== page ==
Psychosis is a psychological condition in which a person loses touch with reality. Psychosis isn’t an illness of its own; rather, it’s a syndrome made of symptoms of an underlying disorder. The symptoms of psychosis and the conditions causing it both require treatment.
Psychosis isn’t uncommon. About 3 percent of all Americans will experience at least one psychotic episode in their lifetimes. An episode of psychosis can be caused by a medical disorder, mental illness, drug abuse, or toxic chemicals. Psychosis can be acute, a single event, or can be chronic, coming and going for years. Psychosis is always a serious condition that disrupts a person’s ability to live a satisfying life.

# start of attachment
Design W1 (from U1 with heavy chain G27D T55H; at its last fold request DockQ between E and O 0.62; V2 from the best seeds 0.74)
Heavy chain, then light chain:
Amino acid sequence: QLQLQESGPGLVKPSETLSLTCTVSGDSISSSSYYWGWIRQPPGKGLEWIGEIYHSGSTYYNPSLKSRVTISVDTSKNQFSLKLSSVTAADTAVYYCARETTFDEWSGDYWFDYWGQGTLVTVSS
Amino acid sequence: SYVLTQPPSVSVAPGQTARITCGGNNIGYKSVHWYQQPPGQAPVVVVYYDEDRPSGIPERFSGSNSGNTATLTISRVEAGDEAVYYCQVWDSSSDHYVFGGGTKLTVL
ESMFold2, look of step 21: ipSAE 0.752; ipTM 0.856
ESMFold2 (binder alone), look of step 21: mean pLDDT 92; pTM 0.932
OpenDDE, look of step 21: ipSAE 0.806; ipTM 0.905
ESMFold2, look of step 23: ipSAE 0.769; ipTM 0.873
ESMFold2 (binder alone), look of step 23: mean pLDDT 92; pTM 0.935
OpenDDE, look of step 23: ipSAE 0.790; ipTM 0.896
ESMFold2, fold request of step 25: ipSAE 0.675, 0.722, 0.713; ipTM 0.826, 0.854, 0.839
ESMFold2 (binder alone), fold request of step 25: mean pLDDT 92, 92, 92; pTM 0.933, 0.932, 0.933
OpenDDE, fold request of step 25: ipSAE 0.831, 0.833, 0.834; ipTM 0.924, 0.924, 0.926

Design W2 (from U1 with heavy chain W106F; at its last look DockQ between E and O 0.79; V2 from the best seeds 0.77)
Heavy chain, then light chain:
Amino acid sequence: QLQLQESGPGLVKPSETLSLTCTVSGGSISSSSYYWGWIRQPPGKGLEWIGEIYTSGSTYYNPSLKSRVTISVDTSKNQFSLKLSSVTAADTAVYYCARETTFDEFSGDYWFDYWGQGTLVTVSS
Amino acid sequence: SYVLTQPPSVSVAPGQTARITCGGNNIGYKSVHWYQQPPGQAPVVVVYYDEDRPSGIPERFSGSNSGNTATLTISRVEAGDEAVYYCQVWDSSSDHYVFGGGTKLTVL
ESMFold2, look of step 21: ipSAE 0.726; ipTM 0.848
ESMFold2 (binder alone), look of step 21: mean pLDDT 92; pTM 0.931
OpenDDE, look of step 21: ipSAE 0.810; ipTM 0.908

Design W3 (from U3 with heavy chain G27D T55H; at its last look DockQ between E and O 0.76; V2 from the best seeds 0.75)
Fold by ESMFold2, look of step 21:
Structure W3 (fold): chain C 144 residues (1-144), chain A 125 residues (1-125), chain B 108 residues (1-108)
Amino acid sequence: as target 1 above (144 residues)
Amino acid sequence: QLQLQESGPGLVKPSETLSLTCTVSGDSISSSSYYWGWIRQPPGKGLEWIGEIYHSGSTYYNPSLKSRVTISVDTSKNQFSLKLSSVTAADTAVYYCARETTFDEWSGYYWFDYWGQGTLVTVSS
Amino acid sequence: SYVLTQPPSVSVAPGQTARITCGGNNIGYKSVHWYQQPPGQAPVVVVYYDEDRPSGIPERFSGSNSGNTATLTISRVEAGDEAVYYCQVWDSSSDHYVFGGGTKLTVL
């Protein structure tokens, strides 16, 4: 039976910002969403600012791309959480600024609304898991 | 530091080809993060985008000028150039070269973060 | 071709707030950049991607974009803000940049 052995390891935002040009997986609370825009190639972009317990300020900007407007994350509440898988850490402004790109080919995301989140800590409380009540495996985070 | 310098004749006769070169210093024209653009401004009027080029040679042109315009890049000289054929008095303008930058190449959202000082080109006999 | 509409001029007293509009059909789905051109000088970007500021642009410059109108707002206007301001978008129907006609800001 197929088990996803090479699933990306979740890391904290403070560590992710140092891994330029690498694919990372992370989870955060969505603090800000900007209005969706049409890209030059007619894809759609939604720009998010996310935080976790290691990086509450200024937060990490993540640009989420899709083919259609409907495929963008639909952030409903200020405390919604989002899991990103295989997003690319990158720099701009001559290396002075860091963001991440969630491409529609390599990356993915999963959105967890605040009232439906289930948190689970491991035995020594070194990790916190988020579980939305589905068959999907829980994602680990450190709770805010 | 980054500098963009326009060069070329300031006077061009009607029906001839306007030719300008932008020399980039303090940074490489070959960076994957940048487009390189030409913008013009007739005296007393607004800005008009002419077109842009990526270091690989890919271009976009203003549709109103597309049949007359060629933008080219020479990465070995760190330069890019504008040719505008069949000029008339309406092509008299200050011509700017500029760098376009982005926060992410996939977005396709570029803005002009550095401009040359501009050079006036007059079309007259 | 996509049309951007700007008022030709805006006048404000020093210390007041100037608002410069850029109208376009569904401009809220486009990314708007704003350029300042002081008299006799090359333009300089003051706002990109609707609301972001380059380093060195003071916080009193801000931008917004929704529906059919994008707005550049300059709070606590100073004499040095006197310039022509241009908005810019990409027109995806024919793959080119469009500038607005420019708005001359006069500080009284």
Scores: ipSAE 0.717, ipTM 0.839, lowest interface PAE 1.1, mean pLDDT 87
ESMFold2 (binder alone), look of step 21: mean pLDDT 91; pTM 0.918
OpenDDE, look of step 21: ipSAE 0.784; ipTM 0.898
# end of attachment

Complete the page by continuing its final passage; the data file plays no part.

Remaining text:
These are some of the most common early warning signs that psychosis is developing.
- You’re sure you’re being spied on or followed.
- You think there might be a conspiracy to harm you.
- Your thoughts seem disjointed and it’s harder to form a clear thought.
- Your daily, familiar environment feels threatening or strange.
- You’ve felt like your thoughts were not your own, or that your thoughts were being controlled.
- You’ve been going off-topic and rambling to an unusual degree when trying to speak with others.
- You hear distant hissing, clapping, or whispering that’s not due to your environment or a disorder like tinnitus.
- You’re hearing voices or seeing things you can’t be sure are real.
- You question whether or not you’re real.